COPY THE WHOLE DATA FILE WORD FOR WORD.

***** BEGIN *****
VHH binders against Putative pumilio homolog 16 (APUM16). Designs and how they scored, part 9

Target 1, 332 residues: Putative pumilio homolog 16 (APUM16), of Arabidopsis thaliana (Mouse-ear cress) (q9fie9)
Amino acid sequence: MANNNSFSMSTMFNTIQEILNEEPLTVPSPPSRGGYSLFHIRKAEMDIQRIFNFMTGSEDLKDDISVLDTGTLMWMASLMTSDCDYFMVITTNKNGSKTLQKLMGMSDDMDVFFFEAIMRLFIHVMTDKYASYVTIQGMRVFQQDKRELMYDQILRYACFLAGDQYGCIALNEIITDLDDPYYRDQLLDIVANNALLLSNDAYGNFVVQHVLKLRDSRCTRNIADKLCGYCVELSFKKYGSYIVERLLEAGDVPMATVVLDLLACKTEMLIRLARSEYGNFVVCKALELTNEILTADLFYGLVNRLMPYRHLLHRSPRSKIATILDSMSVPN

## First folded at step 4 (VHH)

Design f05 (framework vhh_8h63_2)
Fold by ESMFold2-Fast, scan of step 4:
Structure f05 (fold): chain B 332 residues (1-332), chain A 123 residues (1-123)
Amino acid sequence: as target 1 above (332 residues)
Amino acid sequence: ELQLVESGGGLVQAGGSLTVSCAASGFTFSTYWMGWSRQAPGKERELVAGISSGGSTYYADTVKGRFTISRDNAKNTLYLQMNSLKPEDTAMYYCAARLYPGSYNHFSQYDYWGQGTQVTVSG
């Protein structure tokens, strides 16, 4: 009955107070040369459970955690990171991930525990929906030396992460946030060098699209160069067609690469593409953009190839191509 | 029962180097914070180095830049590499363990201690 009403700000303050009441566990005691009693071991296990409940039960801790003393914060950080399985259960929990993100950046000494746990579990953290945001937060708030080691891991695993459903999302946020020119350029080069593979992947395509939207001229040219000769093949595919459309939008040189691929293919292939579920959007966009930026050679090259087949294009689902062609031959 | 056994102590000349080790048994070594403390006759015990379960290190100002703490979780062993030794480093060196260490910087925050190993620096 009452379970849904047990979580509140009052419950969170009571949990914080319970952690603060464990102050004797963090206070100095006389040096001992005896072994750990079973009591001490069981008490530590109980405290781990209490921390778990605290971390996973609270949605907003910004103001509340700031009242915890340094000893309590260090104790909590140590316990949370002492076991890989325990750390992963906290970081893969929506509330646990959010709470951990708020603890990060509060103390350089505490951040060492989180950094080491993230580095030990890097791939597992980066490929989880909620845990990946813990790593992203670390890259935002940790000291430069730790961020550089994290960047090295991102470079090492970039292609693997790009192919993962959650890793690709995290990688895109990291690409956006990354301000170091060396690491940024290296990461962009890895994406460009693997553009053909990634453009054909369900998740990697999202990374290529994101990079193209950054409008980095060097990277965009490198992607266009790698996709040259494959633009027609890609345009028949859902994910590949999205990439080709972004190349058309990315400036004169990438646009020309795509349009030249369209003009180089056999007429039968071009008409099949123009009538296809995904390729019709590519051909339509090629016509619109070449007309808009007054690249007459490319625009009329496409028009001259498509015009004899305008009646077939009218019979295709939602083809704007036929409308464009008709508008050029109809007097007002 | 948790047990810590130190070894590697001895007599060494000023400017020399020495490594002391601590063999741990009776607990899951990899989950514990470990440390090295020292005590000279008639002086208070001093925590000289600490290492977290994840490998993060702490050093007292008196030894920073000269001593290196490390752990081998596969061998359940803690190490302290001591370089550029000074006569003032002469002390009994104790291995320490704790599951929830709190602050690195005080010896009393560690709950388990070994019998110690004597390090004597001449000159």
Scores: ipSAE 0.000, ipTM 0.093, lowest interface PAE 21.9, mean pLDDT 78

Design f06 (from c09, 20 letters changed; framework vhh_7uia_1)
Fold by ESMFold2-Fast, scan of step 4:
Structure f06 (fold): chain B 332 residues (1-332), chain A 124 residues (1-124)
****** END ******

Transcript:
VHH binders against Putative pumilio homolog 16 (APUM16). Designs and how they scored, part 9

Target 1, 332 residues: Putative pumilio homolog 16 (APUM16), of Arabidopsis thaliana (Mouse-ear cress) (q9fie9)
Amino acid sequence: MANNNSFSMSTMFNTIQEILNEEPLTVPSPPSRGGYSLFHIRKAEMDIQRIFNFMTGSEDLKDDISVLDTGTLMWMASLMTSDCDYFMVITTNKNGSKTLQKLMGMSDDMDVFFFEAIMRLFIHVMTDKYASYVTIQGMRVFQQDKRELMYDQILRYACFLAGDQYGCIALNEIITDLDDPYYRDQLLDIVANNALLLSNDAYGNFVVQHVLKLRDSRCTRNIADKLCGYCVELSFKKYGSYIVERLLEAGDVPMATVVLDLLACKTEMLIRLARSEYGNFVVCKALELTNEILTADLFYGLVNRLMPYRHLLHRSPRSKIATILDSMSVPN

## First folded at step 4 (VHH)

Design f05 (framework vhh_8h63_2)
Fold by ESMFold2-Fast, scan of step 4:
Structure f05 (fold): chain B 332 residues (1-332), chain A 123 residues (1-123)
Amino acid sequence: as target 1 above (332 residues)
Amino acid sequence: ELQLVESGGGLVQAGGSLTVSCAASGFTFSTYWMGWSRQAPGKERELVAGISSGGSTYYADTVKGRFTISRDNAKNTLYLQMNSLKPEDTAMYYCAARLYPGSYNHFSQYDYWGQGTQVTVSG
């Protein structure tokens, strides 16, 4: 009955107070040369459970955690990171991930525990929906030396992460946030060098699209160069067609690469593409953009190839191509 | 029962180097914070180095830049590499363990201690 009403700000303050009441566990005691009693071991296990409940039960801790003393914060950080399985259960929990993100950046000494746990579990953290945001937060708030080691891991695993459903999302946020020119350029080069593979992947395509939207001229040219000769093949595919459309939008040189691929293919292939579920959007966009930026050679090259087949294009689902062609031959 | 056994102590000349080790048994070594403390006759015990379960290190100002703490979780062993030794480093060196260490910087925050190993620096 009452379970849904047990979580509140009052419950969170009571949990914080319970952690603060464990102050004797963090206070100095006389040096001992005896072994750990079973009591001490069981008490530590109980405290781990209490921390778990605290971390996973609270949605907003910004103001509340700031009242915890340094000893309590260090104790909590140590316990949370002492076991890989325990750390992963906290970081893969929506509330646990959010709470951990708020603890990060509060103390350089505490951040060492989180950094080491993230580095030990890097791939597992980066490929989880909620845990990946813990790593992203670390890259935002940790000291430069730790961020550089994290960047090295991102470079090492970039292609693997790009192919993962959650890793690709995290990688895109990291690409956006990354301000170091060396690491940024290296990461962009890895994406460009693997553009053909990634453009054909369900998740990697999202990374290529994101990079193209950054409008980095060097990277965009490198992607266009790698996709040259494959633009027609890609345009028949859902994910590949999205990439080709972004190349058309990315400036004169990438646009020309795509349009030249369209003009180089056999007429039968071009008409099949123009009538296809995904390729019709590519051909339509090629016509619109070449007309808009007054690249007459490319625009009329496409028009001259498509015009004899305008009646077939009218019979295709939602083809704007036929409308464009008709508008050029109809007097007002 | 948790047990810590130190070894590697001895007599060494000023400017020399020495490594002391601590063999741990009776607990899951990899989950514990470990440390090295020292005590000279008639002086208070001093925590000289600490290492977290994840490998993060702490050093007292008196030894920073000269001593290196490390752990081998596969061998359940803690190490302290001591370089550029000074006569003032002469002390009994104790291995320490704790599951929830709190602050690195005080010896009393560690709950388990070994019998110690004597390090004597001449000159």
Scores: ipSAE 0.000, ipTM 0.093, lowest interface PAE 21.9, mean pLDDT 78

Design f06 (from c09, 20 letters changed; framework vhh_7uia_1)
Fold by ESMFold2-Fast, scan of step 4:
Structure f06 (fold): chain B 332 residues (1-332), chain A 124 residues (1-124)